Environmental Monitoring and Assessment

, Volume 184, Issue 10, pp 6159–6171

Abundance versus presence/absence data for modelling fish habitat preference with a genetic Takagi–Sugeno fuzzy system

Article

DOI: 10.1007/s10661-011-2410-2

Cite this article as:
Fukuda, S., Mouton, A.M. & De Baets, B. Environ Monit Assess (2012) 184: 6159. doi:10.1007/s10661-011-2410-2

Abstract

This study compared the accuracy of fuzzy habitat preference models (FHPMs) and habitat preference curves (HPCs) obtained from the FHPMs in order to assess the effect of two types of data [log-transformed fish population density (LOG) and presence–absence (P/A) data] on the habitat preference evaluation of Japanese medaka (Oryzias latipes). Three independent data sets were prepared for each type of data. The results differed according to the data sets and the types of data used. The HPCs showed a similar trend, whilst the degrees of preference were different. The model accuracy also differed according to the data sets used. Although almost no statistical difference was observed, on average, the P/A-based models showed a better performance according to the threshold-independent performance measures, whilst the LOG-based models showed better performance in predicting absence of the fish. These results can be explained partly from the different shapes of HPCs. This case study of Japanese medaka demonstrated the effect of different types of data on habitat preference evaluation. Further studies should build on the present finding and evaluate the effects of data characteristics such as the size of data sets and the prevalence for better understanding and reliable assessment of the habitat for target species.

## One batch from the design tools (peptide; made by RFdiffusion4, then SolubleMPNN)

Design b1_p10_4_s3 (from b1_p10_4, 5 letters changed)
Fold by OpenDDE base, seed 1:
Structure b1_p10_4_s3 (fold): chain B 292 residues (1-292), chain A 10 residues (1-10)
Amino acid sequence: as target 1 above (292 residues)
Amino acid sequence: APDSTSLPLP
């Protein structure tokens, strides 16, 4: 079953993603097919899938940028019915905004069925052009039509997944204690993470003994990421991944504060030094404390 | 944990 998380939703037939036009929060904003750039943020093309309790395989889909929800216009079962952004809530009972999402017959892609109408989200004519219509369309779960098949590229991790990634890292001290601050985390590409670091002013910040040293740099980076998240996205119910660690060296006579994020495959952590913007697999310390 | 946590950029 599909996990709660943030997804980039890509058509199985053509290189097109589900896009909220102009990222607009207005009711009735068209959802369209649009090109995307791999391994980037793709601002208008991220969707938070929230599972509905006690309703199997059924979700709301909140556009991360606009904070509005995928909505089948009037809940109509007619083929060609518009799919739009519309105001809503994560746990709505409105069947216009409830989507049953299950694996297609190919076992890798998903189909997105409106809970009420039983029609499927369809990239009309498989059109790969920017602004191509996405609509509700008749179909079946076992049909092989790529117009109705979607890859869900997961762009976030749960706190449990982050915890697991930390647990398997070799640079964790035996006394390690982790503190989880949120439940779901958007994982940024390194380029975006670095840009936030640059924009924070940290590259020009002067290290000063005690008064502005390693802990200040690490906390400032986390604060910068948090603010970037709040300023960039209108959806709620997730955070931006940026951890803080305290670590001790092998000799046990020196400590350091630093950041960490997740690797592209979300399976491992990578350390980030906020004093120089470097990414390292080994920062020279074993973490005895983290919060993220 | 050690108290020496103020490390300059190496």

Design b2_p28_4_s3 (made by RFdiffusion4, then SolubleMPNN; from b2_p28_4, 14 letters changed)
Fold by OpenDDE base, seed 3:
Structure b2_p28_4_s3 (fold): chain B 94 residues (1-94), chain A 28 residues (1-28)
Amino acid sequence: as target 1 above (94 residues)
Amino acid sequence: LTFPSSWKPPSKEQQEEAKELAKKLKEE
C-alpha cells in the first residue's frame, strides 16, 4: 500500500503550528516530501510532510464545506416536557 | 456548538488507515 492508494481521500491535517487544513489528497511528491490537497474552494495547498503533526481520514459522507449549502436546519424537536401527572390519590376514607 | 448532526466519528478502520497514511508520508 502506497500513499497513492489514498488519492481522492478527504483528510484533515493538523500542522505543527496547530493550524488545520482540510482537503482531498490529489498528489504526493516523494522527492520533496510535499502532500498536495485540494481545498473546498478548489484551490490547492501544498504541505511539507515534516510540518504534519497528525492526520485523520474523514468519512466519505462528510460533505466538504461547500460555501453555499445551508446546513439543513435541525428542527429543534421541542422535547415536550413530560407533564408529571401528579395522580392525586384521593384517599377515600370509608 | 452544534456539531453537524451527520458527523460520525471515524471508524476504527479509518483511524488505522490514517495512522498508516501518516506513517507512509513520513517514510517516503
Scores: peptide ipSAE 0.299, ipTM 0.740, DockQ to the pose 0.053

Keywords

Genetic fuzzy systemsHabitat preferenceData-driven modelsAbundancePresence–absence

Copyright information

© Springer Science+Business Media B.V. 2011

Authors and Affiliations

  • Shinji Fukuda
    • 1
  • Ans M. Mouton
    • 2
  • Bernard De Baets
    • 3
  1. 1.Institute of Tropical AgricultureKyushu UniversityFukuokaJapan
  2. 2.Research Institute for Nature and Forest (INBO)BrusselsBelgium
  3. 3.KERMIT, Faculty of Bioscience EngineeringGhent UniversityGhentBelgium